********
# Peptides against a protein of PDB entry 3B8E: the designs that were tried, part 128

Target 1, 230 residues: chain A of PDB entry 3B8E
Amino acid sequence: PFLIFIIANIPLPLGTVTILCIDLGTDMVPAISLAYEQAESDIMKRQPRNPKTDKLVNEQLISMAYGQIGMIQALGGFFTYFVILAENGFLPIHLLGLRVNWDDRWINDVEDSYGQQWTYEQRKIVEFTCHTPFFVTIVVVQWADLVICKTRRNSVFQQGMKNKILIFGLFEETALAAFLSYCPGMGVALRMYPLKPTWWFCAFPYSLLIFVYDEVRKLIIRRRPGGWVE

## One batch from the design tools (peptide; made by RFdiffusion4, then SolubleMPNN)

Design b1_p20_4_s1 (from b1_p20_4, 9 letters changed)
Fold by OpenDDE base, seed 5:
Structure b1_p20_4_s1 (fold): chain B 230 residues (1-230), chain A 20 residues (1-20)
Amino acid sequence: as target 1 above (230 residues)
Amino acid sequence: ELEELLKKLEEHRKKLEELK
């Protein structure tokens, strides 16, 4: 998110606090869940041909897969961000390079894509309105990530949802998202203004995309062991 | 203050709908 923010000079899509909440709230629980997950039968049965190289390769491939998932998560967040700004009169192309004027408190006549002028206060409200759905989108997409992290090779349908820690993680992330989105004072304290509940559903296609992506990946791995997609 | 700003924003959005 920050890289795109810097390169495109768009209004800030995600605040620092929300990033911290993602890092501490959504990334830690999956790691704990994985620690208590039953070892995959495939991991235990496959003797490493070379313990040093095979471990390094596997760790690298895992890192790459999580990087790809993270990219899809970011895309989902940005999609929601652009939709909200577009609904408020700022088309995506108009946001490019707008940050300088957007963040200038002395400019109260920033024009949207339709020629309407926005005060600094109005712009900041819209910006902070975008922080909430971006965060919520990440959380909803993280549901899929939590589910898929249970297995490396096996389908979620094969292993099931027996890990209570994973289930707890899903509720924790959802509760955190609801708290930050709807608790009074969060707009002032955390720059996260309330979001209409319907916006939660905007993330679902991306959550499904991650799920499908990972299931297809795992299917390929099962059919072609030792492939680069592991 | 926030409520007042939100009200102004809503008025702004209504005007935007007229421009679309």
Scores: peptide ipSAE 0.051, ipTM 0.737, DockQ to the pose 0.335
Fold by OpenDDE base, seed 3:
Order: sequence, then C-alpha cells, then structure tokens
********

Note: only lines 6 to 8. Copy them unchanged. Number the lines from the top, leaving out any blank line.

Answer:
Fold by OpenDDE base, seed 5:
Structure b1_p20_4_s1 (fold): chain B 230 residues (1-230), chain A 20 residues (1-20)
Amino acid sequence: as target 1 above (230 residues)